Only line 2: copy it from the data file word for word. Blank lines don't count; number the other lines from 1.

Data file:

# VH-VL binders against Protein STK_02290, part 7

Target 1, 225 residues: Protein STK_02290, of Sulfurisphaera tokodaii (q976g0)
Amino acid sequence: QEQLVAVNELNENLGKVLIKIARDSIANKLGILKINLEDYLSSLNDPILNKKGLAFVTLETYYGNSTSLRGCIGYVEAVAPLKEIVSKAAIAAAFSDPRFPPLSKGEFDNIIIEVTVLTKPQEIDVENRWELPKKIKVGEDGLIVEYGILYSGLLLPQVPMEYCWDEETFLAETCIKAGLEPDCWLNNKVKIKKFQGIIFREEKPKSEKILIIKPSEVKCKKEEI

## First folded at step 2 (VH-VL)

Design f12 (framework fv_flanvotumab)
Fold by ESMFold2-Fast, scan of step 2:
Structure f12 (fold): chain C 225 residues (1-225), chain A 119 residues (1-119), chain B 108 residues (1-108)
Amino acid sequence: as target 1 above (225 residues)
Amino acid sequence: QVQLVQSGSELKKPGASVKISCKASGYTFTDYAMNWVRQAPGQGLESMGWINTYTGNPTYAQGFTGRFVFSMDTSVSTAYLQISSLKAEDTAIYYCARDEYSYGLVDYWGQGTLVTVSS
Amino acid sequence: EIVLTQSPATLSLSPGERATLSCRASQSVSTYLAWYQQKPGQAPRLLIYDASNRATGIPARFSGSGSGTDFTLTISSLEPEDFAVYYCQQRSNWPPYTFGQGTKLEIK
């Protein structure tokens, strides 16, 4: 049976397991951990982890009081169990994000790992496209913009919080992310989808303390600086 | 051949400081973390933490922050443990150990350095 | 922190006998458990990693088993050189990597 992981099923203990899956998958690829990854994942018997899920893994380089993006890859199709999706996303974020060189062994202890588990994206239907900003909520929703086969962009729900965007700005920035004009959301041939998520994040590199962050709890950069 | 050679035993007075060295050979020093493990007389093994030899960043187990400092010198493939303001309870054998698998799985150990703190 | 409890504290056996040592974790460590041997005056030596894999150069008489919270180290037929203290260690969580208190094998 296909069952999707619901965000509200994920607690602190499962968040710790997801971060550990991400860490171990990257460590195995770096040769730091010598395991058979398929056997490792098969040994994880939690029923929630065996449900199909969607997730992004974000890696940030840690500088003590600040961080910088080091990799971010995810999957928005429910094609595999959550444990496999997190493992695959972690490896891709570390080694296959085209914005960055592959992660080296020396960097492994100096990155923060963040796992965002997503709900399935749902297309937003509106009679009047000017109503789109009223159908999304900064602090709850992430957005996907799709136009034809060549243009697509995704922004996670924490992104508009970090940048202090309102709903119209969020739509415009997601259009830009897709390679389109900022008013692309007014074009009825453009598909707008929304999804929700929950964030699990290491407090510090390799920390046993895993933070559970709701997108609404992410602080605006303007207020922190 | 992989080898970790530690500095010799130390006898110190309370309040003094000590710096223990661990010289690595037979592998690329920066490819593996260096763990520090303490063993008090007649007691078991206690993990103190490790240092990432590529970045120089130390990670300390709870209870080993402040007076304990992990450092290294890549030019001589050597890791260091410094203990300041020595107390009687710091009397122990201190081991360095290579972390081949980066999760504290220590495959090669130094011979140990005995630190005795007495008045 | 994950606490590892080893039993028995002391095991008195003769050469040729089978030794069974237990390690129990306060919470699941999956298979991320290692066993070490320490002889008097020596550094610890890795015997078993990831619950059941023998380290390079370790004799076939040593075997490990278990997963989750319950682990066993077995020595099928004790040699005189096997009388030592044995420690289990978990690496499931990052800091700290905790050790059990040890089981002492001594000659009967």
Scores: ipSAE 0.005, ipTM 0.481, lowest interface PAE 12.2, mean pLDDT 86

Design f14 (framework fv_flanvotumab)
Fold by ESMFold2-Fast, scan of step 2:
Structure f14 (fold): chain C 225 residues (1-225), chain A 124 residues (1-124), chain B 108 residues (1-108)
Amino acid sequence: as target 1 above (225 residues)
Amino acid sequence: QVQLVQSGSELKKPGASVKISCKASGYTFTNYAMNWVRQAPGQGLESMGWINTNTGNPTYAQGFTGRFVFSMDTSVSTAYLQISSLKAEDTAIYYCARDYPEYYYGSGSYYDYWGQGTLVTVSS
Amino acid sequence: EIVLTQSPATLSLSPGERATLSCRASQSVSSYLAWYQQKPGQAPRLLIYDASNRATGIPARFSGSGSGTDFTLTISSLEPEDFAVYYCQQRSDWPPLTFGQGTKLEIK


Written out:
Target 1, 225 residues: Protein STK_02290, of Sulfurisphaera tokodaii (q976g0)